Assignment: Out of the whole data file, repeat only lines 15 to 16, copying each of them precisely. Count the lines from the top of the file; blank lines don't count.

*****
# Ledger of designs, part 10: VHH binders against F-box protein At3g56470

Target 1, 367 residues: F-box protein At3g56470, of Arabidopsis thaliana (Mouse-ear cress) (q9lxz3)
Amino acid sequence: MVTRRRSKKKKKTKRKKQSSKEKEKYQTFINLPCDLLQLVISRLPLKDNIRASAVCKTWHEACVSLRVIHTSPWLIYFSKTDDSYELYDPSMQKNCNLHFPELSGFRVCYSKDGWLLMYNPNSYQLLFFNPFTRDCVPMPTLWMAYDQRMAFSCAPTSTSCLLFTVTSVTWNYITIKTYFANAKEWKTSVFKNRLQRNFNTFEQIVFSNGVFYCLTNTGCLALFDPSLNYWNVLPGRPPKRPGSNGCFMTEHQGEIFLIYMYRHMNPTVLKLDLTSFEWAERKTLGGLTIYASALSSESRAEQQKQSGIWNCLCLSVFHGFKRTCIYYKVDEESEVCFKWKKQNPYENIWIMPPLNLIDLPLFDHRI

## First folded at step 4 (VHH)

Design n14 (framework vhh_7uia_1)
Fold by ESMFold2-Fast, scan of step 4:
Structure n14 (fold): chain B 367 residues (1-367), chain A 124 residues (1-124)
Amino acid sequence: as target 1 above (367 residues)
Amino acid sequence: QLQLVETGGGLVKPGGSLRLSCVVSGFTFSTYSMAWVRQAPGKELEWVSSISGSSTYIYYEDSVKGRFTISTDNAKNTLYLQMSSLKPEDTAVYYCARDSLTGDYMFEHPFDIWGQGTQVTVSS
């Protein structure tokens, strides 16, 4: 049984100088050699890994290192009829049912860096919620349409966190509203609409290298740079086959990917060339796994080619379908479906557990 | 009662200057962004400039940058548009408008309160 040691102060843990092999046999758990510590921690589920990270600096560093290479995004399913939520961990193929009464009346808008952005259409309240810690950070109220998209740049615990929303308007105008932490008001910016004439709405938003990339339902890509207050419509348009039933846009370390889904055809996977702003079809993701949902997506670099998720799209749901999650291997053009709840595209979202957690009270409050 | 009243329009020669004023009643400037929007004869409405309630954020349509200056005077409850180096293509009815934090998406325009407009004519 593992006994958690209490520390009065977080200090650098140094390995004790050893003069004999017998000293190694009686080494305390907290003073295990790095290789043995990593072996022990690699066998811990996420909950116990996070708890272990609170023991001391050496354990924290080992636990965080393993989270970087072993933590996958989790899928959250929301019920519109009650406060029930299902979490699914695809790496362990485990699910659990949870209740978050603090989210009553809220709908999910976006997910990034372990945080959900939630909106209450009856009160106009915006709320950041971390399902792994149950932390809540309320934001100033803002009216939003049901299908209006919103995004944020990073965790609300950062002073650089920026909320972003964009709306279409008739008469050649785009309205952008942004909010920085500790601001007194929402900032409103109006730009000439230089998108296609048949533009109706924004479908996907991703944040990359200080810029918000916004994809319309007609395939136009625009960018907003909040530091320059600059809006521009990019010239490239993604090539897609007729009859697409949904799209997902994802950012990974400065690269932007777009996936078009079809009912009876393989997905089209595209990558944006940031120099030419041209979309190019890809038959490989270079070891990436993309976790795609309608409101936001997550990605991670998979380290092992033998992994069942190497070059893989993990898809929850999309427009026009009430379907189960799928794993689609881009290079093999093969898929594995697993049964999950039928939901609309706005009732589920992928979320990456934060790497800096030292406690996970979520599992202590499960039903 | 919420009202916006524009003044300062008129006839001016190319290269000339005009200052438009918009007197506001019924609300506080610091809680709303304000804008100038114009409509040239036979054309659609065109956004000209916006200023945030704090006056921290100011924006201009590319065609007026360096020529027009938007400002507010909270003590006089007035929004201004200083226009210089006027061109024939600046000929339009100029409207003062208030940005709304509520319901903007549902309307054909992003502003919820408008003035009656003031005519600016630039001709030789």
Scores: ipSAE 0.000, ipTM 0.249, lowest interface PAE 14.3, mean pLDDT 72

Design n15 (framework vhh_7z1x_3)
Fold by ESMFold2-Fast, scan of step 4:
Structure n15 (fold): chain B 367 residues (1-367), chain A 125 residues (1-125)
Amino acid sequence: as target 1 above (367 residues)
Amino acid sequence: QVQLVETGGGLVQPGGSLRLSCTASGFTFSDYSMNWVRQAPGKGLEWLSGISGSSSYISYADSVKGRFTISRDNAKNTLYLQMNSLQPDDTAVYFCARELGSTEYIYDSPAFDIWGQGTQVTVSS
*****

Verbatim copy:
Amino acid sequence: as target 1 above (367 residues)
Amino acid sequence: QVQLVETGGGLVQPGGSLRLSCTASGFTFSDYSMNWVRQAPGKGLEWLSGISGSSSYISYADSVKGRFTISRDNAKNTLYLQMNSLQPDDTAVYFCARELGSTEYIYDSPAFDIWGQGTQVTVSS